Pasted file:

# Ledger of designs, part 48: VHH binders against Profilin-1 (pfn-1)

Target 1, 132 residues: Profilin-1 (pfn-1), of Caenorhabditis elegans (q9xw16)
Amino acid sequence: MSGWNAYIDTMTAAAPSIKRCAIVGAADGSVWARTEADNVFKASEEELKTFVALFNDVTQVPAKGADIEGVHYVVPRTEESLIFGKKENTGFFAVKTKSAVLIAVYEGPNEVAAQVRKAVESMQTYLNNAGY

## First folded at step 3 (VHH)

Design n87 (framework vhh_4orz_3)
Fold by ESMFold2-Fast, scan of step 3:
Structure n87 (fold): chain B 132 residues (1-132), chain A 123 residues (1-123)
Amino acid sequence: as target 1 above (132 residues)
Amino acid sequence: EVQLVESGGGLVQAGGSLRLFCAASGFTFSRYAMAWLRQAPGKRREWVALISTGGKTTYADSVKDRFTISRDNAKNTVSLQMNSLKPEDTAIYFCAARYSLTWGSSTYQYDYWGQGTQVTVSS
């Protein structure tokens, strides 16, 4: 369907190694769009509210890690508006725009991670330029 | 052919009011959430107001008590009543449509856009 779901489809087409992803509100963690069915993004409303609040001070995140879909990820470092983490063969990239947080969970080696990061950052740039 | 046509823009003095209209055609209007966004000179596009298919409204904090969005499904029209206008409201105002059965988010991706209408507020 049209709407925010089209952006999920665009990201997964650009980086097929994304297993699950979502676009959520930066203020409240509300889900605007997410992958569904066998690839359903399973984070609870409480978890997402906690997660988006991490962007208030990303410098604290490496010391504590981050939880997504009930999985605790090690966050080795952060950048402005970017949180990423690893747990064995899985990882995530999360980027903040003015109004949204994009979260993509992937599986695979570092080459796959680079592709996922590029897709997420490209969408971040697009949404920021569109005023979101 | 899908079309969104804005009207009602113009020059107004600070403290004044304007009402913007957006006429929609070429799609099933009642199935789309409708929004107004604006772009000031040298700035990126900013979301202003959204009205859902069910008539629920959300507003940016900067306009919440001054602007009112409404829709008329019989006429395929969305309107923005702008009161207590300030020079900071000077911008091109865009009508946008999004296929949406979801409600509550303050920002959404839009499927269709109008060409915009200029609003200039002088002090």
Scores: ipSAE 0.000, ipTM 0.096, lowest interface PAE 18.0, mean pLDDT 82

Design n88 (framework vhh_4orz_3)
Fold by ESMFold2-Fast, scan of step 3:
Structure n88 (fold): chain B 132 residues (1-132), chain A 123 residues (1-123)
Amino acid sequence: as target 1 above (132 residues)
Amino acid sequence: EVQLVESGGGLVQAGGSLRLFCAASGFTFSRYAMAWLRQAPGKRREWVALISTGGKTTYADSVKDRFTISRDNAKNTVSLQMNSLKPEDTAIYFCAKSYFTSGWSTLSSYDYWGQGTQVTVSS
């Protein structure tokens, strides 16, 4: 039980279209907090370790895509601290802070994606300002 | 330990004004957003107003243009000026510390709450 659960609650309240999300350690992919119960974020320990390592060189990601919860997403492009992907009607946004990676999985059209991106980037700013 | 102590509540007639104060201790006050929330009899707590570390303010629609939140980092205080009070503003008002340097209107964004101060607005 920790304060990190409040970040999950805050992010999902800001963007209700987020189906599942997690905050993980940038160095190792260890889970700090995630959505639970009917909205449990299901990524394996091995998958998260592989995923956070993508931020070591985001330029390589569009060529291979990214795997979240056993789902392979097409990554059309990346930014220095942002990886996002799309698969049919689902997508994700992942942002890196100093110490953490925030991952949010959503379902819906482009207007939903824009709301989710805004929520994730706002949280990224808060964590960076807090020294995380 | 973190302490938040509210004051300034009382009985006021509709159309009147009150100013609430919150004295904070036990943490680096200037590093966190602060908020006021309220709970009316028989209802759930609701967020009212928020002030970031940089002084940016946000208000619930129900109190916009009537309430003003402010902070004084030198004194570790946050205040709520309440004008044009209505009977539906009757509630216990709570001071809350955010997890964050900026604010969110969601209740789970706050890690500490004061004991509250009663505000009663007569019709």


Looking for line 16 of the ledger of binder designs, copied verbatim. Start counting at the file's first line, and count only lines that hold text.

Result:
Amino acid sequence: EVQLVESGGGLVQAGGSLRLFCAASGFTFSRYAMAWLRQAPGKRREWVALISTGGKTTYADSVKDRFTISRDNAKNTVSLQMNSLKPEDTAIYFCAKSYFTSGWSTLSSYDYWGQGTQVTVSS